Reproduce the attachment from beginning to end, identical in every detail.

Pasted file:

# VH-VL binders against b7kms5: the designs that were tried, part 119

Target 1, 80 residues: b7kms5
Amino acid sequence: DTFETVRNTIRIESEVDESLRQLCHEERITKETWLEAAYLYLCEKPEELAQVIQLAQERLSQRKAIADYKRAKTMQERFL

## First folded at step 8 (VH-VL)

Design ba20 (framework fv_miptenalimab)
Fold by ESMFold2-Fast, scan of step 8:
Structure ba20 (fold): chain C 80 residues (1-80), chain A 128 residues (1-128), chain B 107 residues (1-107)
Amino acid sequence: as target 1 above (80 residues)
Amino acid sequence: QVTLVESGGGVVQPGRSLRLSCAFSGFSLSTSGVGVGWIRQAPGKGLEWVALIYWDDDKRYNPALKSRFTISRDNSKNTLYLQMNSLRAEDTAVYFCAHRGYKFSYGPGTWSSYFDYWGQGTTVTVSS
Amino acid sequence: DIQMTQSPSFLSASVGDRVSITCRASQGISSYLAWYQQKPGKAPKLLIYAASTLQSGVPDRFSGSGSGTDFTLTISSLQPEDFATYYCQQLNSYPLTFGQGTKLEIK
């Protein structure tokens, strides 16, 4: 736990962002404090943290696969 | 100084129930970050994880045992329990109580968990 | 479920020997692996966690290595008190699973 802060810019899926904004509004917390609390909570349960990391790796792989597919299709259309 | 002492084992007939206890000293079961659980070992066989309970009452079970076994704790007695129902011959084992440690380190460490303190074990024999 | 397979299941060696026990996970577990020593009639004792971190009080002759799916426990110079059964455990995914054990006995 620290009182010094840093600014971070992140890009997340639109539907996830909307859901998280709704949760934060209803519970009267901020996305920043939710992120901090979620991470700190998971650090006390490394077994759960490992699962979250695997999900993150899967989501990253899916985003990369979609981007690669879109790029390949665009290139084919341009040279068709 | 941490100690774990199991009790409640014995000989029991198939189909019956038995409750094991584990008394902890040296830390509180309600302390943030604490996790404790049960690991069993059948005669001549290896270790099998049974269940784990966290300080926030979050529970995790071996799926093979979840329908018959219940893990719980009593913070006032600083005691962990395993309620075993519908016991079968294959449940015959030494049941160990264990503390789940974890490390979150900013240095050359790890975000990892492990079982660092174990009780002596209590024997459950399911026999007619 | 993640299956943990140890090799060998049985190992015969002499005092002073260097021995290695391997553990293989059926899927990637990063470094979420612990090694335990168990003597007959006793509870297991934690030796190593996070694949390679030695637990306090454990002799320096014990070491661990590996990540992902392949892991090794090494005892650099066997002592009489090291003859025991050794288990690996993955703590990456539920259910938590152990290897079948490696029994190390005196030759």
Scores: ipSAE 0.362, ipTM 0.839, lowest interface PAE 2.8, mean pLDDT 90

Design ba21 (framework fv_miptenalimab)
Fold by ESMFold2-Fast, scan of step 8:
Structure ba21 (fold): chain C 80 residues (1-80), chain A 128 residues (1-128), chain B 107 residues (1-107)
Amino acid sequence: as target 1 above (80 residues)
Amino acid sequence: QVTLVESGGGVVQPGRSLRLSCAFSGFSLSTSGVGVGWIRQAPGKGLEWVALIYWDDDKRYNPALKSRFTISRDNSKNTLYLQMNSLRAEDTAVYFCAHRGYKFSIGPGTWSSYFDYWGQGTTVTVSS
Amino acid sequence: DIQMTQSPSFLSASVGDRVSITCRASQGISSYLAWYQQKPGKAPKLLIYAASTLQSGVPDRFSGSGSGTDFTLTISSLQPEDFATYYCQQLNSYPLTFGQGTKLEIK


# VH-VL binders against b7kms5: the designs that were tried, part 119

Target 1, 80 residues: b7kms5
Amino acid sequence: DTFETVRNTIRIESEVDESLRQLCHEERITKETWLEAAYLYLCEKPEELAQVIQLAQERLSQRKAIADYKRAKTMQERFL

## First folded at step 8 (VH-VL)

Design ba20 (framework fv_miptenalimab)
Fold by ESMFold2-Fast, scan of step 8:
Structure ba20 (fold): chain C 80 residues (1-80), chain A 128 residues (1-128), chain B 107 residues (1-107)
Amino acid sequence: as target 1 above (80 residues)
Amino acid sequence: QVTLVESGGGVVQPGRSLRLSCAFSGFSLSTSGVGVGWIRQAPGKGLEWVALIYWDDDKRYNPALKSRFTISRDNSKNTLYLQMNSLRAEDTAVYFCAHRGYKFSYGPGTWSSYFDYWGQGTTVTVSS
Amino acid sequence: DIQMTQSPSFLSASVGDRVSITCRASQGISSYLAWYQQKPGKAPKLLIYAASTLQSGVPDRFSGSGSGTDFTLTISSLQPEDFATYYCQQLNSYPLTFGQGTKLEIK
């Protein structure tokens, strides 16, 4: 736990962002404090943290696969 | 100084129930970050994880045992329990109580968990 | 479920020997692996966690290595008190699973 802060810019899926904004509004917390609390909570349960990391790796792989597919299709259309 | 002492084992007939206890000293079961659980070992066989309970009452079970076994704790007695129902011959084992440690380190460490303190074990024999 | 397979299941060696026990996970577990020593009639004792971190009080002759799916426990110079059964455990995914054990006995 620290009182010094840093600014971070992140890009997340639109539907996830909307859901998280709704949760934060209803519970009267901020996305920043939710992120901090979620991470700190998971650090006390490394077994759960490992699962979250695997999900993150899967989501990253899916985003990369979609981007690669879109790029390949665009290139084919341009040279068709 | 941490100690774990199991009790409640014995000989029991198939189909019956038995409750094991584990008394902890040296830390509180309600302390943030604490996790404790049960690991069993059948005669001549290896270790099998049974269940784990966290300080926030979050529970995790071996799926093979979840329908018959219940893990719980009593913070006032600083005691962990395993309620075993519908016991079968294959449940015959030494049941160990264990503390789940974890490390979150900013240095050359790890975000990892492990079982660092174990009780002596209590024997459950399911026999007619 | 993640299956943990140890090799060998049985190992015969002499005092002073260097021995290695391997553990293989059926899927990637990063470094979420612990090694335990168990003597007959006793509870297991934690030796190593996070694949390679030695637990306090454990002799320096014990070491661990590996990540992902392949892991090794090494005892650099066997002592009489090291003859025991050794288990690996993955703590990456539920259910938590152990290897079948490696029994190390005196030759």
Scores: ipSAE 0.362, ipTM 0.839, lowest interface PAE 2.8, mean pLDDT 90

Design ba21 (framework fv_miptenalimab)
Fold by ESMFold2-Fast, scan of step 8:
Structure ba21 (fold): chain C 80 residues (1-80), chain A 128 residues (1-128), chain B 107 residues (1-107)
Amino acid sequence: as target 1 above (80 residues)
Amino acid sequence: QVTLVESGGGVVQPGRSLRLSCAFSGFSLSTSGVGVGWIRQAPGKGLEWVALIYWDDDKRYNPALKSRFTISRDNSKNTLYLQMNSLRAEDTAVYFCAHRGYKFSIGPGTWSSYFDYWGQGTTVTVSS
Amino acid sequence: DIQMTQSPSFLSASVGDRVSITCRASQGISSYLAWYQQKPGKAPKLLIYAASTLQSGVPDRFSGSGSGTDFTLTISSLQPEDFATYYCQQLNSYPLTFGQGTKLEIK